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  • Writer's pictureSarahHauer

Time to Fill the Blank Page

Once a story concept begins to take shape, then what? Isn't the page still blank? Yes, and remains so for a while.

For The Power of Ketchup, the next thing I did, as I mentioned in the previous blog, was write a one sentence description. That sentence was: Sunday, 4th of July, 1982, a little sign from God that leads the townspeople through all kinds of emotional upheavals from arguments, to love, to forgiveness, to where the entire town believes in miracles.

It didn't matter what that sentence looked like. It didn't matter if grammar and spelling were correct. It didn't even need to have the full, detailed concept. In fact, if you look, I hadn't even decided on the ketchup on the scoreboard yet. I only knew date because it was a holiday and basic general scenario.

How long did it take me to write that one sentence? Depends on how you look at it. You could say it took more years of throwing ideas on paper and seeing what stuck. Or, you could say it took me about ten minutes from the moment I got home from my walk and opened up my laptop. I'll let you decide.

Next was to write a five sentence synopsis, which much later in the process evolved into the synopsis paragraph description on the back cover and on Amazon. That took me approximately an hour to write.

Next, I started to work on individual characters. I have already written a blog on character development. In this book, I started with the town itself, Lori, her children, Pastor James, and Father Andrew almost all at once. Once I had those, the others popped up left and right.

We are up to step four where I took those five sentences and broke them down and expanded them to five paragraphs.

All the next steps went back and forth between more character building and expanding the story further and further with more details until a complete story was outlined in phrases and sentences and paragraphs all jumbled together, yet still in an order of sorts. It was a messy outline that laid the foundation for the entire book.

Then, I started with page one, paragraph one, sentence one.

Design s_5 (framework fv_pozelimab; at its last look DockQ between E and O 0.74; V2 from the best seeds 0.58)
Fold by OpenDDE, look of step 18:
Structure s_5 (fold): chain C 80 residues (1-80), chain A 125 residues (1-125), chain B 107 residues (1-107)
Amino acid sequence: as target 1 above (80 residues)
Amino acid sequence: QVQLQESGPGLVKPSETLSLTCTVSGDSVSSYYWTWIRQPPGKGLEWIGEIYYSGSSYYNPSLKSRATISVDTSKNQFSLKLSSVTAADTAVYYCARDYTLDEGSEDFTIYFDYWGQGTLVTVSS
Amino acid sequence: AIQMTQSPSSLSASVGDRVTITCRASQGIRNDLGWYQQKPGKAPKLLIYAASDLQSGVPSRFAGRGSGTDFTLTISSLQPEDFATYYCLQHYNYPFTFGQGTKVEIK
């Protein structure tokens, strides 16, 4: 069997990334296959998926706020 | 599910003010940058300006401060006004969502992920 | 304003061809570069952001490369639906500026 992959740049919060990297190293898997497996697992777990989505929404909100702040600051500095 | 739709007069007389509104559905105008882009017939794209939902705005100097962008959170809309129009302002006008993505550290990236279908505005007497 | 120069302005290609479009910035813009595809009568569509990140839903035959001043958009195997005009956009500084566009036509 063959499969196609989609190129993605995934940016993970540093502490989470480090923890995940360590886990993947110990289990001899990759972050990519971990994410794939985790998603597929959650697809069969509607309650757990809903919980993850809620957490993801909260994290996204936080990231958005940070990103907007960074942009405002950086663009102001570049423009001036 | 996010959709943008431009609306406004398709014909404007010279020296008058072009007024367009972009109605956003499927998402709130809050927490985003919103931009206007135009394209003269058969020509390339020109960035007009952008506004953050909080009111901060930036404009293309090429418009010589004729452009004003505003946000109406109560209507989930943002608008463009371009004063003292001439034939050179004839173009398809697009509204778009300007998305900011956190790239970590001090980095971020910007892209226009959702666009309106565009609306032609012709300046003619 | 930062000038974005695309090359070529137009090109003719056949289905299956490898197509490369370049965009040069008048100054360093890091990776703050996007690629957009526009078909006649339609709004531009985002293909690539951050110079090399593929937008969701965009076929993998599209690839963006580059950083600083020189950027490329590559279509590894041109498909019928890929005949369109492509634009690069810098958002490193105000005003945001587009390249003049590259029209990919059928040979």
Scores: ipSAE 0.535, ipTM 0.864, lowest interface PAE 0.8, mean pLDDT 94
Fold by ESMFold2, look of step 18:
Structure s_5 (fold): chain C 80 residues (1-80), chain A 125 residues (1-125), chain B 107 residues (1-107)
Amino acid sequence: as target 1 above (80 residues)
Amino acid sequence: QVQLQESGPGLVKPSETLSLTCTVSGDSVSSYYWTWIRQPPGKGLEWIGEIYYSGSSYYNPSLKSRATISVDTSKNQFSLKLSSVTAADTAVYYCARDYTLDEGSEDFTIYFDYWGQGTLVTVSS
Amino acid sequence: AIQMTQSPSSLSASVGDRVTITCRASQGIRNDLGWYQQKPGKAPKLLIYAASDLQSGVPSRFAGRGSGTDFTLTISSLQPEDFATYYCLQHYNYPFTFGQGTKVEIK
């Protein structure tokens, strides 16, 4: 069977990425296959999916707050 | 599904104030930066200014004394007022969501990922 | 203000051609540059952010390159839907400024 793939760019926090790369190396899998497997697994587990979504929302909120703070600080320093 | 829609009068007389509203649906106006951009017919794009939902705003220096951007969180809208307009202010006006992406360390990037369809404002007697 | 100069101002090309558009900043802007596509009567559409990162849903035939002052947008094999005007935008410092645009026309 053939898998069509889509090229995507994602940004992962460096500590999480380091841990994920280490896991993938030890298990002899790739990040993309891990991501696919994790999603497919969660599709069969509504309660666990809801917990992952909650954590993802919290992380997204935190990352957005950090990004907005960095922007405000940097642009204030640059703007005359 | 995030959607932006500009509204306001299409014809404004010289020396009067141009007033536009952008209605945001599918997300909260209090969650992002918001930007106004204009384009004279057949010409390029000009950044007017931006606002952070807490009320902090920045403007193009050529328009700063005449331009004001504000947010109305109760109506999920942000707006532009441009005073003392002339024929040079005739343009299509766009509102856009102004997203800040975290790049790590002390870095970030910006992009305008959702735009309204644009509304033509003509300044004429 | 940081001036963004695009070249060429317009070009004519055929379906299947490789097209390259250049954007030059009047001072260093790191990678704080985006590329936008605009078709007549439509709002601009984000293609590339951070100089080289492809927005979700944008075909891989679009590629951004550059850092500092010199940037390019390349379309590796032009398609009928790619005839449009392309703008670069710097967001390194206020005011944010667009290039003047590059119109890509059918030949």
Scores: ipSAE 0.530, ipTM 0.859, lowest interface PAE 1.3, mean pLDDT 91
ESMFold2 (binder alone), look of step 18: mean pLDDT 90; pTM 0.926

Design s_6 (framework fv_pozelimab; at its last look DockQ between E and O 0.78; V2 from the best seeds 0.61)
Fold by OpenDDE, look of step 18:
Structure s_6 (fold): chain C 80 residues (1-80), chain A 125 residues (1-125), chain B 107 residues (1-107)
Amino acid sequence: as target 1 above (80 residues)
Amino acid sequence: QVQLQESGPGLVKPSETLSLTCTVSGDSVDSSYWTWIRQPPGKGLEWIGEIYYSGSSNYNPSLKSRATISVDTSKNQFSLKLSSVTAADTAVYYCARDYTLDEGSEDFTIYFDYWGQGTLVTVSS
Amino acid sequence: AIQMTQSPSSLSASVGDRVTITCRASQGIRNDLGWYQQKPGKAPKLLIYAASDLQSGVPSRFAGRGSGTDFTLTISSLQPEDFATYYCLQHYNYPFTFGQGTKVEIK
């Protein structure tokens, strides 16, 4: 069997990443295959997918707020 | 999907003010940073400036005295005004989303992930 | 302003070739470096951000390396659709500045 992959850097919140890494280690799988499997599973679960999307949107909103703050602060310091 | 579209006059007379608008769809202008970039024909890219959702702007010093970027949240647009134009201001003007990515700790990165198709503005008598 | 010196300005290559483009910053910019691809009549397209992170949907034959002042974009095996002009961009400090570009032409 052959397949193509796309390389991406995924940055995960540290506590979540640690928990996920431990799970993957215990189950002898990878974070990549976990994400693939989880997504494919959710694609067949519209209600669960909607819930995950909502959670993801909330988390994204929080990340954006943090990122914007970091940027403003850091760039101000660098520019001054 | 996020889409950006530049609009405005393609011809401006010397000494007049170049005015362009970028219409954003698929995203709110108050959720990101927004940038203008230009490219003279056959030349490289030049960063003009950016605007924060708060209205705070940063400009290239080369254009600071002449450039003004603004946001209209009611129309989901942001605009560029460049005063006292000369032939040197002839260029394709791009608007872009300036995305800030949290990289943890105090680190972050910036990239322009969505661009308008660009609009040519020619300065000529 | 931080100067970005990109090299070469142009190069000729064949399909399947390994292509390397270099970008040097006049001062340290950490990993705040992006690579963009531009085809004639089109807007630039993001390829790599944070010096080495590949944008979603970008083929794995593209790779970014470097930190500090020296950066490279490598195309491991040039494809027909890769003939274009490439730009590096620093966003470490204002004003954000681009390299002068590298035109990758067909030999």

The first draft was so fast, I couldn't believe it. I wrote it in a month and a half.

If I wrote it so fast, then how come I was late getting it out? That's a topic for another blog on another day. That's procrastination, challenges, and distractions. Is that one blog or three? I don't know yet.

Anyway, after the first draft came the second draft. Because I finished the first draft by Thanksgiving, I decided to take off the holidays. Shortly after the New Year, I got a hotel room for two nights and locked myself away in it away from everyone and everything to concentrate on it. I finished the second draft within minutes of checkout time.

Third draft took weeks. Fourth draft took weeks longer. Fifth draft.

Now, it was spring, and I was inching closer and closer to my May 15th deadline. I needed to find an editor and beta-readers. Alas, the book got behind because editing led to draft six and draft seven.

Beta-readers happened alongside grammatical editing, which went too fast because I was now WAY late on release.

And then it was done. Whew!

That is the very brief way The Power of Ketchup came into existence. It was much more painful than I am able to show here, but you can at least see the general progression. It was months, even years in the making. Hopefully, hopefully, the next one only takes months. We shall see.

Bottom line, that first blank page is a blessing and a curse. It demands to be filled and requires soul searching to get it done. Soul searching is what I did during every step along the process. Maybe that should be the next blog. I don't know. On second thought, maybe that soul searching is the secret drive writers should keep to themselves.

If you have a comment or question, or a blog idea, shoot me an email at

Thanks for reading!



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